Educating the educators: Regis College provides advanced education for nurses in Haiti
Program back on track following January earthquake
Years before the world turned its attention to Haiti following the devastating earthquake last January, faculty from Regis College had a goal to make a significant difference in healthcare efforts in the Caribbean country.
Dr. Toni Hays, dean of the school of nursing at Regis College, along with a team of colleagues, the Partners in Health organization, the Ministry of Health in Haiti and the leadership of nursing initiated an international nursing faculty partnership designed to educate the nursing educators in Haiti.
"If we don't educate faculty, we will not upgrade the nurses," Dr. Hays said. "We can not improve the healthcare in the country if you can't improve the education of the nurses."
The program, which started with meetings in 2007, hit an unforeseeable snag when the earthquake hit earlier this year. But last June the team paid a visit to reaffirm their commitment to the program, much to the delight of those involved.
"There was absolutely no question they were so happy to see us," Dr. Hays said.
With a collaborative effort and sufficient funding, Dr. Hays and her team are hoping to start the two-and-a-half-year educational program this June with 15 selected Haitian nursing faculty. The goal is to have the nurses bring their knowledge back to the state universities of Haiti to teach future nurses in bachelor's and master's degree programs.
"Our effort is truly to implement something that is sustainable and institutionalized in that country and then Haiti will take that over," Dr. Hays said. "We will stay with it as long as it's needed to facilitate moving the master's program forward. We want it to become theirs. It is not a Regis master's degree program."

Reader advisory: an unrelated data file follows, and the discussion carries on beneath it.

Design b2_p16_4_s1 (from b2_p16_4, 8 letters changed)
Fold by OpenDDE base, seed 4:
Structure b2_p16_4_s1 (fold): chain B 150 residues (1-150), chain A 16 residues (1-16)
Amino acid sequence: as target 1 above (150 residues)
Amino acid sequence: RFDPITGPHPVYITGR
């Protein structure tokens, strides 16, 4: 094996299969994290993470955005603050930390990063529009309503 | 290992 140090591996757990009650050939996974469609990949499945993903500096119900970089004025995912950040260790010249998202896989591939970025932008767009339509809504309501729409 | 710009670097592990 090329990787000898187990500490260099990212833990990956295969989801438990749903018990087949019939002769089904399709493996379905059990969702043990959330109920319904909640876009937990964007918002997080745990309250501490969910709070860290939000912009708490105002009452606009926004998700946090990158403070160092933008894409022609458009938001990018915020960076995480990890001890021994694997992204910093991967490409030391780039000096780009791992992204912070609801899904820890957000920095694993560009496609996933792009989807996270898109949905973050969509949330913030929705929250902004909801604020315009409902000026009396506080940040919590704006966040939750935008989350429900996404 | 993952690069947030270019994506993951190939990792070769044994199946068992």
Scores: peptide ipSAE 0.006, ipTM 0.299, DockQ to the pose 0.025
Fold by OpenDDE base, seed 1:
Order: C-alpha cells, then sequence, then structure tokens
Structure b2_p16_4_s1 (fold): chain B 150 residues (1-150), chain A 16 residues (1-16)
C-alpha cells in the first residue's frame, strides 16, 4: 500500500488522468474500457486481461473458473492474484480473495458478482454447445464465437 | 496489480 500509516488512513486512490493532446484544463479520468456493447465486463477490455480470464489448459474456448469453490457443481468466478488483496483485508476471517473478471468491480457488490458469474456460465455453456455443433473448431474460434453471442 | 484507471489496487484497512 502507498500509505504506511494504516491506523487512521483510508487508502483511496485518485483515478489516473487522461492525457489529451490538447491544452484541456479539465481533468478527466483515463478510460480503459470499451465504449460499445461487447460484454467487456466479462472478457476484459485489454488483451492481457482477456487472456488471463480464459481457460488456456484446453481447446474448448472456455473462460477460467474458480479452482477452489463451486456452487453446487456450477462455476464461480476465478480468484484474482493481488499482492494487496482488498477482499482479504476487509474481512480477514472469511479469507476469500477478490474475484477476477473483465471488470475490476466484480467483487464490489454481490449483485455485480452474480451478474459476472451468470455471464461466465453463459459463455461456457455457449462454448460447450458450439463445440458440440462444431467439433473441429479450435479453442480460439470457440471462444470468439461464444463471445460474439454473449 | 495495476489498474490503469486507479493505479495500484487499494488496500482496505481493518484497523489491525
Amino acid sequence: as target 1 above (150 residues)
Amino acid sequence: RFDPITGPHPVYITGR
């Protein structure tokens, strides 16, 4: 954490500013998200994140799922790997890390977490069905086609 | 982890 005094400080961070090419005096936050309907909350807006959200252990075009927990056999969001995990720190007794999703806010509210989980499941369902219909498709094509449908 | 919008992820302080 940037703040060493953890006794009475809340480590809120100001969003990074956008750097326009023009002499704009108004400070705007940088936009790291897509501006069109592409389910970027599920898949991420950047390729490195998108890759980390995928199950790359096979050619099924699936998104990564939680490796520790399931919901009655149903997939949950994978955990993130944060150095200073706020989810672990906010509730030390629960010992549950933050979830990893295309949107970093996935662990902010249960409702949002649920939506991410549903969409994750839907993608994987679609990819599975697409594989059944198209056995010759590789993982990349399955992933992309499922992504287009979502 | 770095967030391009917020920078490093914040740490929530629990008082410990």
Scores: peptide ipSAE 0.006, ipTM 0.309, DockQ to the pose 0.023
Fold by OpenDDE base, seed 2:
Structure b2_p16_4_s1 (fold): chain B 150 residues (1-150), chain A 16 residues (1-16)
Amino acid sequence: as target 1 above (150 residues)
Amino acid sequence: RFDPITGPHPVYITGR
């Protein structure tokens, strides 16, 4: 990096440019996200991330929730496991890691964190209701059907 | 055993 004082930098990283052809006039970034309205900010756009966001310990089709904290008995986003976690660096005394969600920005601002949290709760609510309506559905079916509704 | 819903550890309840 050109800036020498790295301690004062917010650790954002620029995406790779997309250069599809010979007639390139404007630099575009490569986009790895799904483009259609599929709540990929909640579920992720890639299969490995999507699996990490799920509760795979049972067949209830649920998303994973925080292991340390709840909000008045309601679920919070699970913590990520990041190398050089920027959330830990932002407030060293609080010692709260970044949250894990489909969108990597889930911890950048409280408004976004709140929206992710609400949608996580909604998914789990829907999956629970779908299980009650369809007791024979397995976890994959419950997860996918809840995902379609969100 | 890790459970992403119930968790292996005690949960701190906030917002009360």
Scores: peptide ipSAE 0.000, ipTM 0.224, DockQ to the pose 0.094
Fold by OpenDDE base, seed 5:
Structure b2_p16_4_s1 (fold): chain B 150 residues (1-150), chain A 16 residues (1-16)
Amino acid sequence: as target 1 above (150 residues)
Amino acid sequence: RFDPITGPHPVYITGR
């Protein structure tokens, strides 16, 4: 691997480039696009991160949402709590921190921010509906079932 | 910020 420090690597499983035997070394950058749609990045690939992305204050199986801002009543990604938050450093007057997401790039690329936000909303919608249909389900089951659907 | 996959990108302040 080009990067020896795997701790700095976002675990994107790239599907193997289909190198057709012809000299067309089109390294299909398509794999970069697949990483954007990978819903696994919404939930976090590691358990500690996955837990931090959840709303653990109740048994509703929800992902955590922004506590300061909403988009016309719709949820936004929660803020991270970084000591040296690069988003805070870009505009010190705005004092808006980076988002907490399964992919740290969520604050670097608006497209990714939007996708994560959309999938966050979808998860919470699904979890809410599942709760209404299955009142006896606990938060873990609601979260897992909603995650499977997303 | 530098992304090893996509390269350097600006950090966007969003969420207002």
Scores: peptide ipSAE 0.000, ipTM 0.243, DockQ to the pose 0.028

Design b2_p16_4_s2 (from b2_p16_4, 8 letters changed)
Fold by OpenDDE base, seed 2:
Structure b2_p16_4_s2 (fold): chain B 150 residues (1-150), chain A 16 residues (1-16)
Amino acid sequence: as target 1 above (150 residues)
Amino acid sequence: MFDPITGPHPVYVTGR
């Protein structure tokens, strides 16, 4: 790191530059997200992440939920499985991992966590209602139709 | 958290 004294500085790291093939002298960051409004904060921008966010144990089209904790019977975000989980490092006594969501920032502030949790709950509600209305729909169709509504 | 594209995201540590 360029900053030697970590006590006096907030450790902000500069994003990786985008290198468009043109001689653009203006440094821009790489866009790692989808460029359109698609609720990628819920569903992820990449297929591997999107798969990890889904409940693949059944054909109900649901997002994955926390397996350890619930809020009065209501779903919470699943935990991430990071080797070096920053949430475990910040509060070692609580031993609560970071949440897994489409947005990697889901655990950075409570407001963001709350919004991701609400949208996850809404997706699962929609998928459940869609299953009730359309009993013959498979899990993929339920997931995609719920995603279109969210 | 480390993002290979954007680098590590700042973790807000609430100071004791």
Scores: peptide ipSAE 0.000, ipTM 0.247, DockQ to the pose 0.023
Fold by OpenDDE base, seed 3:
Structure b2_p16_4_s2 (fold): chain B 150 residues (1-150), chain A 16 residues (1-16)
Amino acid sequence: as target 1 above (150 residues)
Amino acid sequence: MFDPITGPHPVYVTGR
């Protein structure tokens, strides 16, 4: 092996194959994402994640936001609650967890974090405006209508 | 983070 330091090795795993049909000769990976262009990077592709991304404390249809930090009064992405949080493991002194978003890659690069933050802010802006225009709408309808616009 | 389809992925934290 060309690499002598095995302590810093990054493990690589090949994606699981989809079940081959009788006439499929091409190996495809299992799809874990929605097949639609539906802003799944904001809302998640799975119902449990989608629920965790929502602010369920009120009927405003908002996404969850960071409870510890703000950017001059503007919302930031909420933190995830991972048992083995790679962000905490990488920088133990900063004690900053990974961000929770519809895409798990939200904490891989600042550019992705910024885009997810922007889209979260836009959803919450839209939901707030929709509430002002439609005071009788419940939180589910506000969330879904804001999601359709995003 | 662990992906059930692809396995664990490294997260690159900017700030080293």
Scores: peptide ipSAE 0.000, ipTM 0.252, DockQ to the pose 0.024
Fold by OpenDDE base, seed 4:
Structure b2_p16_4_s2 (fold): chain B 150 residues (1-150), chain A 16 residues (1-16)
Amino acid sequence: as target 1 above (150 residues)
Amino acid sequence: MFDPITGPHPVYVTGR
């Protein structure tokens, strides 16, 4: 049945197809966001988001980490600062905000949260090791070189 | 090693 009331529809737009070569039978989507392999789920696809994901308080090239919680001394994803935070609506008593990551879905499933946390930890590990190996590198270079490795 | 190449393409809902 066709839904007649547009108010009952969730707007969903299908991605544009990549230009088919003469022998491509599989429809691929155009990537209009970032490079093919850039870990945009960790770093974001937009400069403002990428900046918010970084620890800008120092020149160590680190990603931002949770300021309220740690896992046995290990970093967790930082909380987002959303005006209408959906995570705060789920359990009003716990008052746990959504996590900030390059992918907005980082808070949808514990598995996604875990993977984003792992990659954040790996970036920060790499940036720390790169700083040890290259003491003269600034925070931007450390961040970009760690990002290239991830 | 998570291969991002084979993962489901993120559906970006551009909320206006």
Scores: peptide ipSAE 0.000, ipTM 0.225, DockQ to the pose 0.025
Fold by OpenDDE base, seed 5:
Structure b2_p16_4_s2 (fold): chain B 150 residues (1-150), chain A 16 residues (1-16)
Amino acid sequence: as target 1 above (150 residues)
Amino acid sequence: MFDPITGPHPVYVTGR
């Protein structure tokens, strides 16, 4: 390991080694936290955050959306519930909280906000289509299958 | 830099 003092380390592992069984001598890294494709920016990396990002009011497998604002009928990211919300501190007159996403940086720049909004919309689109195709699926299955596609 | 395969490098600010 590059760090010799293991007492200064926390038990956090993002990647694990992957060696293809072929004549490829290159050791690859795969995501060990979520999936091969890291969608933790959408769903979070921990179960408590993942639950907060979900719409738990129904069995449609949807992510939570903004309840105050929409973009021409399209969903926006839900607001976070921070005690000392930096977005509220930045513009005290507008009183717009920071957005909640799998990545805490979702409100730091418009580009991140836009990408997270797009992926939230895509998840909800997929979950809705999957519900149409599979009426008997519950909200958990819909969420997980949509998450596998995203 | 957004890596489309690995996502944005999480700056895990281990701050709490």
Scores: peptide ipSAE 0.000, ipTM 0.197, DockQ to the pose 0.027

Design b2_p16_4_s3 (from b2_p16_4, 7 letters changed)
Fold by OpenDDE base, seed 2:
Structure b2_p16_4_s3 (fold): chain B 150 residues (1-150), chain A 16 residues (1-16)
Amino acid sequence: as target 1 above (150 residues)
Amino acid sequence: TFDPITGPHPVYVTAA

The roots of the project extend back to May of 2006 when Partners in Health executive director Ophelia Dahl was given an honorary degree at Regis College. Dr. Hays had the opportunity to meet with Dahl and Partners in Health Founder Paul Farmer, who established the non-profit organization in 1987 to provide healthcare to the residents of Haiti and other third-world countries.
"They had not done a lot in the area in nursing. At that point, the focus had been to build hospitals and reach out into community of Haitians who had no healthcare. There was a big effort on his part to deal with rampant spread of Tuberculosis and HIV," Dr. Hays said. "Because we have a robust and well-respected nursing program, we were asked to partner with them to see what we could do with some of the needs in Haiti."
In November of 2007, Hays and her colleagues got a first-hand look and the state of nursing in Haiti when they spent a week traveling across the country.
"We went down with a team from Regis and were hosted by Partners in Health in Haiti. They were able to connect us with the Ministry of Health and leadership of nursing in Haiti, and just get to know the Haitian people," Dr. Hays said. "I came away absolutely in love with them myself. They are the inspiration for this project."
The Regis team discovered that Haitian nurses had the equivalent of associate's degrees and had a desire to upgrade their own education.
"They wanted higher education and the opportunity for that, and it doesn't exist in that country," Dr. Hays said.
Dr. Hays and her colleagues began to lay the foundation for the project, meeting with Haitian leadership at Regis College and in Miami over the next two years. Six Haitian nurses traveled to Regis to take summer courses and work in Boston hospitals.
"And then the earthquake happened and it was devastating. I was beside myself for a week before I could get in contact with all our friends in Haiti," Dr. Hays said.
But after the meeting in June, the project is back on track.
The first stop for the nursing faculty will be a six-week summer program on the Regis College campus and in Boston-area hospitals. On three separate occasions during the regular semester Regis doctoral students will voluntarily travel to Haiti for one-week intensive class sessions with the students. The program will continue with online classes in Haiti.
The students will eventually become the teachers of higher education in nursing in Haiti.
"We believe this is a model that could be replicated in other countries as well," Dr. Hays said. "The whole notion is to educate the educator, to create a model that is sustainable and they can take over and it becomes their own."